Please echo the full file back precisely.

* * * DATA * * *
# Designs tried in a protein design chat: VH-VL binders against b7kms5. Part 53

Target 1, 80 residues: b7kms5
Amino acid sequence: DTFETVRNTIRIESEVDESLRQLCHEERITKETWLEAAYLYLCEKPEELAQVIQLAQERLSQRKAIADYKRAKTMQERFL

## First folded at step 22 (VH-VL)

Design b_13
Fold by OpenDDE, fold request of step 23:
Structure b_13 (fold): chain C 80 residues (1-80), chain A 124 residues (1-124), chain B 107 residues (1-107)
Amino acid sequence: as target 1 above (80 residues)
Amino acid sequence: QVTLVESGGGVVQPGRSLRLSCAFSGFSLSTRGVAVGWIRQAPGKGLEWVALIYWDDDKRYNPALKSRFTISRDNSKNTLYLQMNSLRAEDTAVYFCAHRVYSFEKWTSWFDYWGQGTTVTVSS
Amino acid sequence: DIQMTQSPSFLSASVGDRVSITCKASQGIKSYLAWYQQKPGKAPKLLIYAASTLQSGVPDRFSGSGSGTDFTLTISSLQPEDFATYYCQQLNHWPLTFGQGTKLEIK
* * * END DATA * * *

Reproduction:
# Designs tried in a protein design chat: VH-VL binders against b7kms5. Part 53

Target 1, 80 residues: b7kms5
Amino acid sequence: DTFETVRNTIRIESEVDESLRQLCHEERITKETWLEAAYLYLCEKPEELAQVIQLAQERLSQRKAIADYKRAKTMQERFL

## First folded at step 22 (VH-VL)

Design b_13
Fold by OpenDDE, fold request of step 23:
Structure b_13 (fold): chain C 80 residues (1-80), chain A 124 residues (1-124), chain B 107 residues (1-107)
Amino acid sequence: as target 1 above (80 residues)
Amino acid sequence: QVTLVESGGGVVQPGRSLRLSCAFSGFSLSTRGVAVGWIRQAPGKGLEWVALIYWDDDKRYNPALKSRFTISRDNSKNTLYLQMNSLRAEDTAVYFCAHRVYSFEKWTSWFDYWGQGTTVTVSS
Amino acid sequence: DIQMTQSPSFLSASVGDRVSITCKASQGIKSYLAWYQQKPGKAPKLLIYAASTLQSGVPDRFSGSGSGTDFTLTISSLQPEDFATYYCQQLNHWPLTFGQGTKLEIK